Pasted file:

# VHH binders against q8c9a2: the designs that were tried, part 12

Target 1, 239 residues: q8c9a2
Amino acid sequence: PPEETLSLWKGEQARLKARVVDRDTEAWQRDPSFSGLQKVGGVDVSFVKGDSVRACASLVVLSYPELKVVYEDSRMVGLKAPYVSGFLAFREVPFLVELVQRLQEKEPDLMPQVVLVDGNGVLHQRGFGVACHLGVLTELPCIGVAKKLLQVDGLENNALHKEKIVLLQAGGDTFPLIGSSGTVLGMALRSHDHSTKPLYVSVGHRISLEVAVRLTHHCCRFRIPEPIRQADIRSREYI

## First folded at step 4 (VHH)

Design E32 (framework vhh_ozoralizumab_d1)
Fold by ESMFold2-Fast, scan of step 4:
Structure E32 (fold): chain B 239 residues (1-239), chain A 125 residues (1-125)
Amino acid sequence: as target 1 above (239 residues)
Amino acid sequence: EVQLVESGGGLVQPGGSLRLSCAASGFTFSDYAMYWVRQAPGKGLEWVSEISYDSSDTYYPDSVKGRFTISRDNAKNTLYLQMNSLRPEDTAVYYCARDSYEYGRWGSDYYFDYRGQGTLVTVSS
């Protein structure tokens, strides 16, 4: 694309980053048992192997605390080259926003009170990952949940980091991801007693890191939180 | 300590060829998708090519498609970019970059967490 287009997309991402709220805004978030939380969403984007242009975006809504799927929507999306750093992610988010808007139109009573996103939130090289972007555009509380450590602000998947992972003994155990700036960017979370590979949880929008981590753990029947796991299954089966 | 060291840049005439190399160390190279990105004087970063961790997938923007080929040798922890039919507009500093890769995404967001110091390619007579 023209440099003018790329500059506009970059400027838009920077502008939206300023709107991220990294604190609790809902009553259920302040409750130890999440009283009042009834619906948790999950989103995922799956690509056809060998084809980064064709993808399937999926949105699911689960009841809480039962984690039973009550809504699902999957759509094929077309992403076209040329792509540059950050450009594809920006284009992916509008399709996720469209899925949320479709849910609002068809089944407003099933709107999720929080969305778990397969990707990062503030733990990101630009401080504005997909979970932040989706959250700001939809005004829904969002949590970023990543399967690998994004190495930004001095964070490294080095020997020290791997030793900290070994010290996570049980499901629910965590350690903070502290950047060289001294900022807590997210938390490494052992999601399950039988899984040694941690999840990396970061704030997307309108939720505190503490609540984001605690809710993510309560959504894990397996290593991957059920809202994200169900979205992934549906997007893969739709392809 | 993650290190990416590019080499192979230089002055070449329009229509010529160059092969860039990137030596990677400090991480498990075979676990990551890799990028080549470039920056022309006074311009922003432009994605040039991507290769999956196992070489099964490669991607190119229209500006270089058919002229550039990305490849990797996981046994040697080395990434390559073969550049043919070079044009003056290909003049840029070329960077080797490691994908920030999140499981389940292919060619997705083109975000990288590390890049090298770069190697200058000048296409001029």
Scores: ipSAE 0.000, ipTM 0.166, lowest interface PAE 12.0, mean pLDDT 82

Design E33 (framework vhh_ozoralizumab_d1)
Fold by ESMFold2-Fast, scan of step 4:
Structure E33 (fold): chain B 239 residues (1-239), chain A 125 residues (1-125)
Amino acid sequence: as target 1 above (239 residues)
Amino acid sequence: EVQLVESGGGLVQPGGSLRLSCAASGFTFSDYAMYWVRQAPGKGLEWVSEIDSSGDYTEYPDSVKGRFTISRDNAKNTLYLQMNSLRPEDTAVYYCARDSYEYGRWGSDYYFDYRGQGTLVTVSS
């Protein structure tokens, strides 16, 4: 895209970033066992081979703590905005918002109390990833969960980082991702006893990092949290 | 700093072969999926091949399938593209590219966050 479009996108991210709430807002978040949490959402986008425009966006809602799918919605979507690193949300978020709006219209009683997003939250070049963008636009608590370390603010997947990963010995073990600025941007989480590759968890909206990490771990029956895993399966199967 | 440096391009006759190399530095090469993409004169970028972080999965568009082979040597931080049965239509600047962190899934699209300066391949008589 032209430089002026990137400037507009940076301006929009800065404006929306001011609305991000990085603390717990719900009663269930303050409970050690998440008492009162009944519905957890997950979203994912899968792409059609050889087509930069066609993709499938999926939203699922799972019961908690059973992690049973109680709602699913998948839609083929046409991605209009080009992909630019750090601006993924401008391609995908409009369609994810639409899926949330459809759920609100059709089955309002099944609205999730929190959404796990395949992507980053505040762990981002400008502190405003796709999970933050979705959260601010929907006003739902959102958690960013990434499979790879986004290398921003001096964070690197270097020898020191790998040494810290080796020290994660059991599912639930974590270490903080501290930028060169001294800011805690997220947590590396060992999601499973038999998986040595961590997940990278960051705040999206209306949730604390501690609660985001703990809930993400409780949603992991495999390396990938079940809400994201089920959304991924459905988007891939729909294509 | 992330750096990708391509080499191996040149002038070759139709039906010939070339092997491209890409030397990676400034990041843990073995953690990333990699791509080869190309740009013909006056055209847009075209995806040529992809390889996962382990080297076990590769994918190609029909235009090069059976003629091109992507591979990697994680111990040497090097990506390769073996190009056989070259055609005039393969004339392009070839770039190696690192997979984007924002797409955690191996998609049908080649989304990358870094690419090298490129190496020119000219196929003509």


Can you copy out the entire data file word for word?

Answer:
# VHH binders against q8c9a2: the designs that were tried, part 12

Target 1, 239 residues: q8c9a2
Amino acid sequence: PPEETLSLWKGEQARLKARVVDRDTEAWQRDPSFSGLQKVGGVDVSFVKGDSVRACASLVVLSYPELKVVYEDSRMVGLKAPYVSGFLAFREVPFLVELVQRLQEKEPDLMPQVVLVDGNGVLHQRGFGVACHLGVLTELPCIGVAKKLLQVDGLENNALHKEKIVLLQAGGDTFPLIGSSGTVLGMALRSHDHSTKPLYVSVGHRISLEVAVRLTHHCCRFRIPEPIRQADIRSREYI

## First folded at step 4 (VHH)

Design E32 (framework vhh_ozoralizumab_d1)
Fold by ESMFold2-Fast, scan of step 4:
Structure E32 (fold): chain B 239 residues (1-239), chain A 125 residues (1-125)
Amino acid sequence: as target 1 above (239 residues)
Amino acid sequence: EVQLVESGGGLVQPGGSLRLSCAASGFTFSDYAMYWVRQAPGKGLEWVSEISYDSSDTYYPDSVKGRFTISRDNAKNTLYLQMNSLRPEDTAVYYCARDSYEYGRWGSDYYFDYRGQGTLVTVSS
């Protein structure tokens, strides 16, 4: 694309980053048992192997605390080259926003009170990952949940980091991801007693890191939180 | 300590060829998708090519498609970019970059967490 287009997309991402709220805004978030939380969403984007242009975006809504799927929507999306750093992610988010808007139109009573996103939130090289972007555009509380450590602000998947992972003994155990700036960017979370590979949880929008981590753990029947796991299954089966 | 060291840049005439190399160390190279990105004087970063961790997938923007080929040798922890039919507009500093890769995404967001110091390619007579 023209440099003018790329500059506009970059400027838009920077502008939206300023709107991220990294604190609790809902009553259920302040409750130890999440009283009042009834619906948790999950989103995922799956690509056809060998084809980064064709993808399937999926949105699911689960009841809480039962984690039973009550809504699902999957759509094929077309992403076209040329792509540059950050450009594809920006284009992916509008399709996720469209899925949320479709849910609002068809089944407003099933709107999720929080969305778990397969990707990062503030733990990101630009401080504005997909979970932040989706959250700001939809005004829904969002949590970023990543399967690998994004190495930004001095964070490294080095020997020290791997030793900290070994010290996570049980499901629910965590350690903070502290950047060289001294900022807590997210938390490494052992999601399950039988899984040694941690999840990396970061704030997307309108939720505190503490609540984001605690809710993510309560959504894990397996290593991957059920809202994200169900979205992934549906997007893969739709392809 | 993650290190990416590019080499192979230089002055070449329009229509010529160059092969860039990137030596990677400090991480498990075979676990990551890799990028080549470039920056022309006074311009922003432009994605040039991507290769999956196992070489099964490669991607190119229209500006270089058919002229550039990305490849990797996981046994040697080395990434390559073969550049043919070079044009003056290909003049840029070329960077080797490691994908920030999140499981389940292919060619997705083109975000990288590390890049090298770069190697200058000048296409001029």
Scores: ipSAE 0.000, ipTM 0.166, lowest interface PAE 12.0, mean pLDDT 82

Design E33 (framework vhh_ozoralizumab_d1)
Fold by ESMFold2-Fast, scan of step 4:
Structure E33 (fold): chain B 239 residues (1-239), chain A 125 residues (1-125)
Amino acid sequence: as target 1 above (239 residues)
Amino acid sequence: EVQLVESGGGLVQPGGSLRLSCAASGFTFSDYAMYWVRQAPGKGLEWVSEIDSSGDYTEYPDSVKGRFTISRDNAKNTLYLQMNSLRPEDTAVYYCARDSYEYGRWGSDYYFDYRGQGTLVTVSS
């Protein structure tokens, strides 16, 4: 895209970033066992081979703590905005918002109390990833969960980082991702006893990092949290 | 700093072969999926091949399938593209590219966050 479009996108991210709430807002978040949490959402986008425009966006809602799918919605979507690193949300978020709006219209009683997003939250070049963008636009608590370390603010997947990963010995073990600025941007989480590759968890909206990490771990029956895993399966199967 | 440096391009006759190399530095090469993409004169970028972080999965568009082979040597931080049965239509600047962190899934699209300066391949008589 032209430089002026990137400037507009940076301006929009800065404006929306001011609305991000990085603390717990719900009663269930303050409970050690998440008492009162009944519905957890997950979203994912899968792409059609050889087509930069066609993709499938999926939203699922799972019961908690059973992690049973109680709602699913998948839609083929046409991605209009080009992909630019750090601006993924401008391609995908409009369609994810639409899926949330459809759920609100059709089955309002099944609205999730929190959404796990395949992507980053505040762990981002400008502190405003796709999970933050979705959260601010929907006003739902959102958690960013990434499979790879986004290398921003001096964070690197270097020898020191790998040494810290080796020290994660059991599912639930974590270490903080501290930028060169001294800011805690997220947590590396060992999601499973038999998986040595961590997940990278960051705040999206209306949730604390501690609660985001703990809930993400409780949603992991495999390396990938079940809400994201089920959304991924459905988007891939729909294509 | 992330750096990708391509080499191996040149002038070759139709039906010939070339092997491209890409030397990676400034990041843990073995953690990333990699791509080869190309740009013909006056055209847009075209995806040529992809390889996962382990080297076990590769994918190609029909235009090069059976003629091109992507591979990697994680111990040497090097990506390769073996190009056989070259055609005039393969004339392009070839770039190696690192997979984007924002797409955690191996998609049908080649989304990358870094690419090298490129190496020119000219196929003509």